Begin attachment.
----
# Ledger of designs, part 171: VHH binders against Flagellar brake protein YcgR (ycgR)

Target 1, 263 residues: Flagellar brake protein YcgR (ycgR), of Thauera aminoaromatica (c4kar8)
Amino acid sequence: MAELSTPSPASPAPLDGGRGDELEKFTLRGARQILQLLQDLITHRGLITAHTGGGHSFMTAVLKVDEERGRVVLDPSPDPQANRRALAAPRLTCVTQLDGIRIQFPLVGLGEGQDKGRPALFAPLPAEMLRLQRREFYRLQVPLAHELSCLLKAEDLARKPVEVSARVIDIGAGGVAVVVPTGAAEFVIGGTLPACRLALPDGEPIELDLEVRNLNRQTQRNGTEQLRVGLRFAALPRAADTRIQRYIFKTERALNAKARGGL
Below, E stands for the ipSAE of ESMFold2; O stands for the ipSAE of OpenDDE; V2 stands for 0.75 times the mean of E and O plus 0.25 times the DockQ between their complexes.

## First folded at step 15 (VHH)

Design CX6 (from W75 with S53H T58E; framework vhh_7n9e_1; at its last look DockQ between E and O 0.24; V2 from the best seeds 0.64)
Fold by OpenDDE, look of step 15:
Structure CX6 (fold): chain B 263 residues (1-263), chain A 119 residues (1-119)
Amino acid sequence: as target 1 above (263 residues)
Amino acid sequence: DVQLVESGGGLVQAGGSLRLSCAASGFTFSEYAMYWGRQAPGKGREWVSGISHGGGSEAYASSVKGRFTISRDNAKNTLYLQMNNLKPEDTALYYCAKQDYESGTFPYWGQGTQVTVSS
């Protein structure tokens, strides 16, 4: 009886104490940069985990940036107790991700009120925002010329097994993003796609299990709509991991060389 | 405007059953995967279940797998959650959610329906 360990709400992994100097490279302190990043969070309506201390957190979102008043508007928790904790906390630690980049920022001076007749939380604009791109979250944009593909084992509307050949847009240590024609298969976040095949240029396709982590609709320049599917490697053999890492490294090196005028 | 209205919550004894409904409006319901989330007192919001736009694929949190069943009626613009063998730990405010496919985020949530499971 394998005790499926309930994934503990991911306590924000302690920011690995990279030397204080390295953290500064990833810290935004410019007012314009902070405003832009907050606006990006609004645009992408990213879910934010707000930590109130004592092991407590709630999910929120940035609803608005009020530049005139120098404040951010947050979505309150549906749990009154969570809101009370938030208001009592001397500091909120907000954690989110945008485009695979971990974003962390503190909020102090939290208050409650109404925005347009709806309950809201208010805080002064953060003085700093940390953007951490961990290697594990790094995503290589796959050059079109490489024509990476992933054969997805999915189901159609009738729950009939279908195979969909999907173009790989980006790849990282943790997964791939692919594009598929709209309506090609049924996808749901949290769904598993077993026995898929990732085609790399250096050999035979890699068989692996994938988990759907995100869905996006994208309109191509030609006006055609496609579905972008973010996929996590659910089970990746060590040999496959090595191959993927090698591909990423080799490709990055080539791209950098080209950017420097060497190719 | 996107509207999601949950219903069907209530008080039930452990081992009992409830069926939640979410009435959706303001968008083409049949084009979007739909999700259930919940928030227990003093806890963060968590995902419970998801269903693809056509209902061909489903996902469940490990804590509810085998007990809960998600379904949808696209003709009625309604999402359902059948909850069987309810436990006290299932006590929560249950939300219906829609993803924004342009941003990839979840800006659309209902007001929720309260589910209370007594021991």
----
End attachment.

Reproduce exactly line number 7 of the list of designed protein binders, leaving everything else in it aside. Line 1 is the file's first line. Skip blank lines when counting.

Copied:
Fold by OpenDDE, look of step 15: